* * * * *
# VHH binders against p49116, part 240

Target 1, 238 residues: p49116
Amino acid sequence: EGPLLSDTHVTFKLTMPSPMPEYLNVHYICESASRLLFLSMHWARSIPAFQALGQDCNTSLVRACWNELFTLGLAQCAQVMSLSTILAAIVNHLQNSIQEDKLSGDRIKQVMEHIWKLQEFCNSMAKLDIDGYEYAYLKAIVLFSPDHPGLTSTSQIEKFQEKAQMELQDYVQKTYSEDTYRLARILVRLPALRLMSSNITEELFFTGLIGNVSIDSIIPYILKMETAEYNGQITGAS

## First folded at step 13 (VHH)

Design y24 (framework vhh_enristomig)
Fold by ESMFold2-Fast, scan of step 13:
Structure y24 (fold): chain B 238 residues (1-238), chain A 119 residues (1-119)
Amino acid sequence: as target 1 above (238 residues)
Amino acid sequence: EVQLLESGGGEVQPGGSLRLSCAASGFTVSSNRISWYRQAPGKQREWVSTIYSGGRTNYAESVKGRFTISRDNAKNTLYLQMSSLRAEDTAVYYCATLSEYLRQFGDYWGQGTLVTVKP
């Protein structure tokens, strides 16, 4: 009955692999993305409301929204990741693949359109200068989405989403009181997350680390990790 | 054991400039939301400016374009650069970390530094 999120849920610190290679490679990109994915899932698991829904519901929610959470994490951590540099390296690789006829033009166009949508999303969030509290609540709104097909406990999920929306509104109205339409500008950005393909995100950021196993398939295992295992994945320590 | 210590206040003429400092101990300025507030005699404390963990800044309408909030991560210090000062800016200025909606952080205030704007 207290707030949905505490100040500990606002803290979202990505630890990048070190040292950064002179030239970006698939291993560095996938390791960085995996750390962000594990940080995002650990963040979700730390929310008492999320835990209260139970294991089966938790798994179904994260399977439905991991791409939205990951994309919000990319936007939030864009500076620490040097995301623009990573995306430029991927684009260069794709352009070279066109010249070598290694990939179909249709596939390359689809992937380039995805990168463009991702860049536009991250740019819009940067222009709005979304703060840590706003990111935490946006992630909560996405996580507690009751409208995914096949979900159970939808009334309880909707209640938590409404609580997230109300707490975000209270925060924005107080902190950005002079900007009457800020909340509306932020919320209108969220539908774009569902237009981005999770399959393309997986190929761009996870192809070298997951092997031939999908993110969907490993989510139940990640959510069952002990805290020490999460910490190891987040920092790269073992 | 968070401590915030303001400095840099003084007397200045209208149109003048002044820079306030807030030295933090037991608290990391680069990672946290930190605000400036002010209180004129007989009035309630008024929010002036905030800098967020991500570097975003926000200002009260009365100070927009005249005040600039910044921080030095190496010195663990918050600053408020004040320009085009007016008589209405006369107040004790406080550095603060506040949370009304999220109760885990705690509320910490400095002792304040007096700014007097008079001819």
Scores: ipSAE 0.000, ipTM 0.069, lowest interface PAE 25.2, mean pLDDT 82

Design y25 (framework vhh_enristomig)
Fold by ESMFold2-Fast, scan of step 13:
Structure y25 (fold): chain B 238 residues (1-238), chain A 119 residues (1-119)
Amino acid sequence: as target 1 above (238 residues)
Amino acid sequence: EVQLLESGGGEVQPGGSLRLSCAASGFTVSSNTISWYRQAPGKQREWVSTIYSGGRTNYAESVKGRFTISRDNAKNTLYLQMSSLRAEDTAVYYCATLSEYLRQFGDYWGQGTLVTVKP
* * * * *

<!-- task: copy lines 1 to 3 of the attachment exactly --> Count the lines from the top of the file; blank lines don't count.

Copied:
# VHH binders against p49116, part 240

Target 1, 238 residues: p49116
Amino acid sequence: EGPLLSDTHVTFKLTMPSPMPEYLNVHYICESASRLLFLSMHWARSIPAFQALGQDCNTSLVRACWNELFTLGLAQCAQVMSLSTILAAIVNHLQNSIQEDKLSGDRIKQVMEHIWKLQEFCNSMAKLDIDGYEYAYLKAIVLFSPDHPGLTSTSQIEKFQEKAQMELQDYVQKTYSEDTYRLARILVRLPALRLMSSNITEELFFTGLIGNVSIDSIIPYILKMETAEYNGQITGAS